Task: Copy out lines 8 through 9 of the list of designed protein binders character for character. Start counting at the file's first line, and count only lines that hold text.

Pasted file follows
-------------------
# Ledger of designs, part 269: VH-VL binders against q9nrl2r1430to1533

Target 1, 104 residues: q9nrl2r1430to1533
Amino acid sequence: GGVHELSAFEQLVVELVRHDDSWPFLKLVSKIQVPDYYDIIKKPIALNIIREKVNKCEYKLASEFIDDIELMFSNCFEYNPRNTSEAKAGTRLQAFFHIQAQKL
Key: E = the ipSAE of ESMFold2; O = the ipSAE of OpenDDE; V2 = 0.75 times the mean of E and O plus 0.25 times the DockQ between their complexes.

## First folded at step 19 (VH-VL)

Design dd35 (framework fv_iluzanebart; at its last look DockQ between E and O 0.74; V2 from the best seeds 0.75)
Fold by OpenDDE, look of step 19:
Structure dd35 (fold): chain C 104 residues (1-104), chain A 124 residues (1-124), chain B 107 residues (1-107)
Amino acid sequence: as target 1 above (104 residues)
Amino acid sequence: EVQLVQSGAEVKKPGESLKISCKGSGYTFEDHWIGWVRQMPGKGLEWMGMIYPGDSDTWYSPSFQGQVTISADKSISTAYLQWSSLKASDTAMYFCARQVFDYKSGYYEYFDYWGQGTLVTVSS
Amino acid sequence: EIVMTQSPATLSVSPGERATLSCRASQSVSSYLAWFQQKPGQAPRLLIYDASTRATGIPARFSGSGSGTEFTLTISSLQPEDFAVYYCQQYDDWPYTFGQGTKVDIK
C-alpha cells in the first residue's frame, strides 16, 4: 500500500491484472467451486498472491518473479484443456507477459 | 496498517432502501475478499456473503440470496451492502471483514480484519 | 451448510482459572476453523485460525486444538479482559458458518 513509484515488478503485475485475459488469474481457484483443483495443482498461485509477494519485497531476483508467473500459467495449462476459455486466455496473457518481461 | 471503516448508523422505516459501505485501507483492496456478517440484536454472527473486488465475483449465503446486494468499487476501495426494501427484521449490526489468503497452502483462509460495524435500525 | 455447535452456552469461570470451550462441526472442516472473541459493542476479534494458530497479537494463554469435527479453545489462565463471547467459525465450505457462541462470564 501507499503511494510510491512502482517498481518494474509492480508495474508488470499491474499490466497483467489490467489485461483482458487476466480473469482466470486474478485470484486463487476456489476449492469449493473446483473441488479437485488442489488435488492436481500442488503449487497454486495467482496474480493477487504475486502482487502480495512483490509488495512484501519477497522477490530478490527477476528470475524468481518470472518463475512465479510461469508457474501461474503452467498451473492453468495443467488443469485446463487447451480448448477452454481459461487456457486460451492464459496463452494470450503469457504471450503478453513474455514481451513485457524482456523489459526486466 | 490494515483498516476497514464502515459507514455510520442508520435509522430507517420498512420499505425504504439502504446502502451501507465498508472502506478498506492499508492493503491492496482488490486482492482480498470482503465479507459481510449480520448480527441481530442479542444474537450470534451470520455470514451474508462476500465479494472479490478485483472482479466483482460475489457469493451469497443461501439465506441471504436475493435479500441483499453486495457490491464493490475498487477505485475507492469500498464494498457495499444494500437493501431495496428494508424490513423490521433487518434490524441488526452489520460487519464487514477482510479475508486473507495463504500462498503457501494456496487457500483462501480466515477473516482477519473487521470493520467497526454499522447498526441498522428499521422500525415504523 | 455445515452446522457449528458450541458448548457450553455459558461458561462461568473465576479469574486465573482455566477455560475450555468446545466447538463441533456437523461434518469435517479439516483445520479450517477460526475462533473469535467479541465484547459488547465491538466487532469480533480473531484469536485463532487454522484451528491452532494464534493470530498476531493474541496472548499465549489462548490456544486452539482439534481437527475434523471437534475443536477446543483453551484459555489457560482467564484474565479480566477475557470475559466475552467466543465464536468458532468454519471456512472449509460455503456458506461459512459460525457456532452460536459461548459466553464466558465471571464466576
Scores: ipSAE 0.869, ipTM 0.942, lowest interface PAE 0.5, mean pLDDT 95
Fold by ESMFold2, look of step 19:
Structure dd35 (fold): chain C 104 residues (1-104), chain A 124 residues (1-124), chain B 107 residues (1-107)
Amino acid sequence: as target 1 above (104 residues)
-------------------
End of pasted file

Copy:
Structure dd35 (fold): chain C 104 residues (1-104), chain A 124 residues (1-124), chain B 107 residues (1-107)
Amino acid sequence: as target 1 above (104 residues)